Last summer, Corporate America stood united before Congress to plead for the preservation of some $5 billion in export-tax benefits. Those benefits have been associated with the foreign sales corporation/extraterritorial income (FSC/ETI) exclusions, a government-approved regime of tax shelters for foreign earnings. Ruled illegal subsidies by the World Trade Organization twice in the past five years, the exclusions are slated for extinction, and executives trooped to Capitol Hill to ask not for clemency but for reincarnation.
“The loss of ETI without a suitable replacement could undermine the ability of U.S. exporters to compete in a global trade environment,” warned F. Lynn McPheeters, CFO of Caterpillar Inc. “If the FSC/ETI were repealed…certainly it would be very detrimental,” echoed Dan Kostenbauder, Hewlett-Packard’s general tax counsel. Pierre Chao, a senior adviser at Credit Suisse First Boston, predicted that loss of the tax break would chop billions off the market capitalizations of key exporters like Boeing and United Technologies, thanks to lower earnings.
Now, with the European Union resting its finger on the trigger of $4 billion in retaliatory tariffs to force ETI repeal, Congress appears to be responding to those pleas for a replacement. While the Bush Administration has vowed to comply with the WTO directive, “it’s very unlikely [FSC/ETI] would be repealed with nothing in its stead,” says Rachelle Bernstein, director of Deloitte & Touche’s tax-policy services group. In fact, not one but two bills with replacement tax breaks are being crafted in the House, and the Senate may add a third.
What constitutes a suitable replacement, however, has been the subject of bitter debate. Domestic manufacturers like Caterpillar are pushing for a tax break linked to U.S.-based production, currently embodied in a bill sponsored by Philip Crane (R-Ill.), Charles Rangel (D-N.Y.), and Don Manzullo (R-Ill.). Global operators like HP and Coca-Cola, though, are hoping to seize the opportunity to write more-favorable tax rules associated with overseas subsidiaries, an effort now headed by Committee on Ways and Means chair Bill Thomas (R-Calif.). While the two goals are not mutually exclusive, together they would cost the government about $80 billion over 10 years, reckons Gary Hufbauer, senior fellow at the Institute for International Economics in Washington, D.C., far exceeding the $50 billion 10-year FSC/ETI tab.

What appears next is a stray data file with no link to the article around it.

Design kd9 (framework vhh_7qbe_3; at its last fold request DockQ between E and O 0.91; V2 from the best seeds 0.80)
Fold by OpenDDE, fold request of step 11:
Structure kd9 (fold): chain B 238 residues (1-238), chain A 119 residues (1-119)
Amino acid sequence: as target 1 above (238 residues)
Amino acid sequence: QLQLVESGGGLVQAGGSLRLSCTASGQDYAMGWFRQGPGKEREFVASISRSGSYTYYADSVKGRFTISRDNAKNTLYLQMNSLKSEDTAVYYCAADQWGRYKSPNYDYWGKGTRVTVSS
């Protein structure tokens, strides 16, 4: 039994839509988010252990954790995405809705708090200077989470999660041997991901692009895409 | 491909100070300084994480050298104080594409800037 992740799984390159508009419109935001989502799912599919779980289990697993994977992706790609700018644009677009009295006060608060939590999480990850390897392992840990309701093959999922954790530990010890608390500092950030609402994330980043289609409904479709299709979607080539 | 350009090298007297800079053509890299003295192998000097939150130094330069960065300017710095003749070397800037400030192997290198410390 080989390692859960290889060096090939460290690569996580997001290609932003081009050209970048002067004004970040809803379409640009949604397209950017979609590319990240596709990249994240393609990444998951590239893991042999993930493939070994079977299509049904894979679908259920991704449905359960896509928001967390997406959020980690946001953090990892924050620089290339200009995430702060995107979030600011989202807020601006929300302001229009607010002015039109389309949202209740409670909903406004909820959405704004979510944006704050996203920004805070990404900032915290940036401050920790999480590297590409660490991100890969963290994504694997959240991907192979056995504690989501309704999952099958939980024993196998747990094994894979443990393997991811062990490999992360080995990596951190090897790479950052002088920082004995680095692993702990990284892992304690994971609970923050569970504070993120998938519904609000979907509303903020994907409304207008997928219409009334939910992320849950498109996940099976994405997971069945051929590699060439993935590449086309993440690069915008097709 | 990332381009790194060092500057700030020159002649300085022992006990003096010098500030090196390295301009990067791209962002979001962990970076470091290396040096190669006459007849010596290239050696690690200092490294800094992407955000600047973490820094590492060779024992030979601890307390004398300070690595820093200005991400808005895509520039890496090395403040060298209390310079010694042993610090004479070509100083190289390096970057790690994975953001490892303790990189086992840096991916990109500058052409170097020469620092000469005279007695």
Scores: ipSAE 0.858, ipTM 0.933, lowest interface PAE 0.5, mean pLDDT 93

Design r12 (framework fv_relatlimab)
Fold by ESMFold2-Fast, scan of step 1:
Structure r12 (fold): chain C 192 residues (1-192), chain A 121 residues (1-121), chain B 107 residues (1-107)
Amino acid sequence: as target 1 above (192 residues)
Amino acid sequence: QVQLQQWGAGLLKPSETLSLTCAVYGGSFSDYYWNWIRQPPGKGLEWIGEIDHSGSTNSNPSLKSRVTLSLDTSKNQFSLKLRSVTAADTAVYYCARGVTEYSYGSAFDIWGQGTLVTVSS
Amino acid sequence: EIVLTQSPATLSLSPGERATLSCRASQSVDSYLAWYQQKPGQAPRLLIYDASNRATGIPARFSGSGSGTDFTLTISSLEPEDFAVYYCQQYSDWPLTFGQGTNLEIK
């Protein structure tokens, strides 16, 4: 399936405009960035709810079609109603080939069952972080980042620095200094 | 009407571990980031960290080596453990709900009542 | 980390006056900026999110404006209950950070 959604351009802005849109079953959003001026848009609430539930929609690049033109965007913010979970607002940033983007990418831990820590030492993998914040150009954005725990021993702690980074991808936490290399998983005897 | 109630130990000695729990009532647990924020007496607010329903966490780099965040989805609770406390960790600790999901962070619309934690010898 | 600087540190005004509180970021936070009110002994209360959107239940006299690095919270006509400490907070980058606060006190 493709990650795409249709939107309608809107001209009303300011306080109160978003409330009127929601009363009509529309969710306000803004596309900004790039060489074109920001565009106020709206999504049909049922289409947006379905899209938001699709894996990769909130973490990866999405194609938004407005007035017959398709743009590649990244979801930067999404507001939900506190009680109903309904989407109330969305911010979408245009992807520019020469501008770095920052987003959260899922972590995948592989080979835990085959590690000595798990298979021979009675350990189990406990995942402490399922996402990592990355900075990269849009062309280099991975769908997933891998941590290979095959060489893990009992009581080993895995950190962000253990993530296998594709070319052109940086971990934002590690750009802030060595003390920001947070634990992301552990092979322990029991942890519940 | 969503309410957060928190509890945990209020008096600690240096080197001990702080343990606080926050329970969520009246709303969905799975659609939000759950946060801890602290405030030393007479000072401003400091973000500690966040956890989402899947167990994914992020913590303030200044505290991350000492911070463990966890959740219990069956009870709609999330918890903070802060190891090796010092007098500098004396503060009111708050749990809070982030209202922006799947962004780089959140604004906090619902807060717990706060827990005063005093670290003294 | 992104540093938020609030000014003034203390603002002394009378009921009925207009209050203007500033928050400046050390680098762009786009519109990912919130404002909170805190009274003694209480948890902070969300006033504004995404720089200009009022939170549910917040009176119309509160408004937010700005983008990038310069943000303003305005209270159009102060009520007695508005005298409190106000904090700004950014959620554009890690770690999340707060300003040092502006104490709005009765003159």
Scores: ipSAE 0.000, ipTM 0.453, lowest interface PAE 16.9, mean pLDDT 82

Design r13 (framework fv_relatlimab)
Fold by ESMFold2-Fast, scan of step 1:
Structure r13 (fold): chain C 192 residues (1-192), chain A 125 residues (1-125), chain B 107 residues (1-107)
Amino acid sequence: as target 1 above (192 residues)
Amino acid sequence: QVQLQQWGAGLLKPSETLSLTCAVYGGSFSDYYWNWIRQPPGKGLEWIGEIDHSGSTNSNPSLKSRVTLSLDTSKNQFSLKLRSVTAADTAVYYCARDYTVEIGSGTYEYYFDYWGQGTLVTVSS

At the heart of the matter is an effort to keep U.S. corporate tax burdens in line with what foreign-based firms face. In general, unlike their foreign competitors, U.S. companies must pay taxes on all income they bring back into the country, regardless of where it is earned. Since 1971, though, exporters have been allowed to funnel sales through so-called domestic international sales corporations and then FSCs, then deduct portions of those foreign earnings from their taxable income. That system, revised four times up to the current ETI regime, creates billions of dollars of savings for companies that primarily manufacture in the United States but sell overseas. It has also consistently been deemed an illegal export subsidy by the WTO.